On April 28, 2006, security forces loyal to Ramzan Kadyrov fought a fist and then gun battle with the bodyguards of the pro-Russian then-president Alu Alkhanov. Up to two men were reportedly killed and four injured in the clash at the presidential administration, sparking fears of a broader power struggle between the groups of Chechen men who control the republic in support of the Russian authorities. The exchange of fire happened during a meeting between Alkhanov and a federal official, Sergei Stepashin. The Moskovskij Komsomolets newspaper reported that Alkhanov had banned Kadyrov from bringing more than two men of his private army with him into meetings; it reported that Kadyrov had rung Alkhanov and given him 30 minutes to flee the presidential administration as his men wanted to storm it. The official explanation of the whole incident was that "an ordinary quarrel" had occurred between two men who worked in the security services, and that no shots whatsoever were ever fired. It was the next day that reports came out how Ramzan Kadyrov officially disbanded his security service. On June 4, 2006, President Alu Alkhanov said he would prefer his republic be governed by Sharia law and suggested adapting the Islamic code, as it is championed by Kadyrov; he also dismissed reports of conflicts with Ramzan.[32]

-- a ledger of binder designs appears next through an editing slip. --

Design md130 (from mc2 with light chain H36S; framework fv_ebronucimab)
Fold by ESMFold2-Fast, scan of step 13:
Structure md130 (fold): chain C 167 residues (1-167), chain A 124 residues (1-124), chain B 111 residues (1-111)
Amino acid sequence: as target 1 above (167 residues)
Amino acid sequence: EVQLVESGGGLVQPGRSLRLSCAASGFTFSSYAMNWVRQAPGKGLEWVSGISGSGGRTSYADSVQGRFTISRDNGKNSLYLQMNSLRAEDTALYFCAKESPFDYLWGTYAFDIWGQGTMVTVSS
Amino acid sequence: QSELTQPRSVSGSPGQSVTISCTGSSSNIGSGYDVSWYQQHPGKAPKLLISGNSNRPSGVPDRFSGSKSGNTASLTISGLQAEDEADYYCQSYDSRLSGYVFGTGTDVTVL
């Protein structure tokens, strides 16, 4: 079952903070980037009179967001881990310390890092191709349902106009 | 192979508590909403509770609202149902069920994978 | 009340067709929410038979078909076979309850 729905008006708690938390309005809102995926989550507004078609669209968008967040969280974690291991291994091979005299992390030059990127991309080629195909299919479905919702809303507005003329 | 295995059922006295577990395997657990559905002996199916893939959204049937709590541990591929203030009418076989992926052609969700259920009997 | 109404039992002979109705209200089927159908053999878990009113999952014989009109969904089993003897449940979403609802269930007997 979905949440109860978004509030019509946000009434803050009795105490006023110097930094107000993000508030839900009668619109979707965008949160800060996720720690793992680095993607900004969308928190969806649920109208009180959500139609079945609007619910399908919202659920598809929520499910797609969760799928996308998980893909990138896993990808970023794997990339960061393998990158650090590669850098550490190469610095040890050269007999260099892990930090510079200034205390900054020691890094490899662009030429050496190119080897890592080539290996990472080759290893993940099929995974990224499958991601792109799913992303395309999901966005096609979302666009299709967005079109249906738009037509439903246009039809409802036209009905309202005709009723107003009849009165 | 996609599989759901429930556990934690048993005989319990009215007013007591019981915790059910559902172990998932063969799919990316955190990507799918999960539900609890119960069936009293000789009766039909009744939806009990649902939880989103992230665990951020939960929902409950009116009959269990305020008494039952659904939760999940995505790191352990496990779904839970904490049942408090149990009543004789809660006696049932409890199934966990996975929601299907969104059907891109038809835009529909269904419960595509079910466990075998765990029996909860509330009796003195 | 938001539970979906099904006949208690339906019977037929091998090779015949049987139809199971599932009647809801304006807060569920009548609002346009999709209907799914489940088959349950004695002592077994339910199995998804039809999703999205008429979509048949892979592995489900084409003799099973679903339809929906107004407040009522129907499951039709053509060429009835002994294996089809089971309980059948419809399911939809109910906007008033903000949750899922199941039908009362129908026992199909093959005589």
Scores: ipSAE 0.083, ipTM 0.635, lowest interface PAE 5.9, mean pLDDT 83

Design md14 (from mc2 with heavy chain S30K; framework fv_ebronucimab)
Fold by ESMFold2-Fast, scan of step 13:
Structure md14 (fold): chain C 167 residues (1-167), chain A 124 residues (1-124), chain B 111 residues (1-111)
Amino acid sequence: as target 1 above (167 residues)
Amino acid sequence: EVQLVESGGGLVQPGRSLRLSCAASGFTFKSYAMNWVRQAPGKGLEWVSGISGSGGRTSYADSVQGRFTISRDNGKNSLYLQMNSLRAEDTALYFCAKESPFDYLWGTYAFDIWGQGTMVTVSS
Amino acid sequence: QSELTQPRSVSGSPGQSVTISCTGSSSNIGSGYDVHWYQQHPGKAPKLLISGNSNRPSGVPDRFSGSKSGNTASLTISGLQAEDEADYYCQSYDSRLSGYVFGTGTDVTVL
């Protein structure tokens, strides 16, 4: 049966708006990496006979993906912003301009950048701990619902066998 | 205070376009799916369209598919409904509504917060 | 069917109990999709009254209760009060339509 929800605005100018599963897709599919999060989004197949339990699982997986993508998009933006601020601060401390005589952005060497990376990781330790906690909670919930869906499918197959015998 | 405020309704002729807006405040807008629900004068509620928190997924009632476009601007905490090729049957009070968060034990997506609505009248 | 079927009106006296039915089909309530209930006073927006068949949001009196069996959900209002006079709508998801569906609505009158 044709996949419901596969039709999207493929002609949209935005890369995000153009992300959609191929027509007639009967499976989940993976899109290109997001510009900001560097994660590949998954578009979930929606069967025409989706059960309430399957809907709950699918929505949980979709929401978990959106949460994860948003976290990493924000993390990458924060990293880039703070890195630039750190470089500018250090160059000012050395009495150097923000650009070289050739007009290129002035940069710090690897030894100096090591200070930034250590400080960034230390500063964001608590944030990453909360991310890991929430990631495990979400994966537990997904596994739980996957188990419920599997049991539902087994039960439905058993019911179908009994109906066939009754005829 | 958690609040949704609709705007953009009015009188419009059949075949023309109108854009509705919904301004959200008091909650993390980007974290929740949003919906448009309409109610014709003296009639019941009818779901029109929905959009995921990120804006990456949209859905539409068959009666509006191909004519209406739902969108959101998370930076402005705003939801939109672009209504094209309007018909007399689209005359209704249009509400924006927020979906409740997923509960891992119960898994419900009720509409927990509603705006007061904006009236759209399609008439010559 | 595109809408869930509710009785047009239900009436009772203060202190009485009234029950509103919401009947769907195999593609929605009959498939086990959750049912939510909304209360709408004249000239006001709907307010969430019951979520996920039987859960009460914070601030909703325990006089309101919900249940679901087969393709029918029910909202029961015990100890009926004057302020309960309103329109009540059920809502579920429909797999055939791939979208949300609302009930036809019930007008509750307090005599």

People in Chechnya long ago started talking about the Kadyrov-Alkhanov struggle that already included armed confrontation, murders, and hostage-taking; many of these incidents are provoked by Kadyrov's men. In February 2005, for example, two of Alkhanov's men were killed and three civilians were injured during an attack in the Kurchaloev region of the republic, which was essentially in Kadyrov's personal domain; the ITAR-TASS attributed the killing to "members of one of the republic's security services currently involved in anti-terrorist operations". In the other incident, members of an OMON unit based at the Grozny railway station exchanged fire with and then jailed a group of Kadyrovites. This incident outraged Kadyrov, who ordered his men to shoot to kill anyone who stood in their way and reportedly called Alkhanov to warn him that there would be a "war" if his men were further provoked. Both sides called for reinforcements and there was further shooting before the situation was defused.[32]